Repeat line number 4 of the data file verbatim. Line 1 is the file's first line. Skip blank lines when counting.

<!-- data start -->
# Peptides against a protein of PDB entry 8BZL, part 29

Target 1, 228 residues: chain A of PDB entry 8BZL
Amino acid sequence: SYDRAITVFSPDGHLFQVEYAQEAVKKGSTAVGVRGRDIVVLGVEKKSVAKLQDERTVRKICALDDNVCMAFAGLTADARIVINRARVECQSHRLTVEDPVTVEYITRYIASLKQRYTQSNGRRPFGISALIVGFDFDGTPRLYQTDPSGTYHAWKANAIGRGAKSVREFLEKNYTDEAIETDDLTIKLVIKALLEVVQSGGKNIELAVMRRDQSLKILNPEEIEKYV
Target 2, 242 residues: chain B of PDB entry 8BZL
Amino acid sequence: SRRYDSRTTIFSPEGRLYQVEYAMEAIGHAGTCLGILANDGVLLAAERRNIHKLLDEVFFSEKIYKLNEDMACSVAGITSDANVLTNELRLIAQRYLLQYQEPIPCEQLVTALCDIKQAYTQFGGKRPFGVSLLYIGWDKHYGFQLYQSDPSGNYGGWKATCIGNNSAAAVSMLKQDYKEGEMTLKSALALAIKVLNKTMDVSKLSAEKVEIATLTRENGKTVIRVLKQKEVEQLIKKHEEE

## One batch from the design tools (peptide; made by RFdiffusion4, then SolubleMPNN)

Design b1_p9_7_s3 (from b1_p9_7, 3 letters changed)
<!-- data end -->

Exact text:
Target 2, 242 residues: chain B of PDB entry 8BZL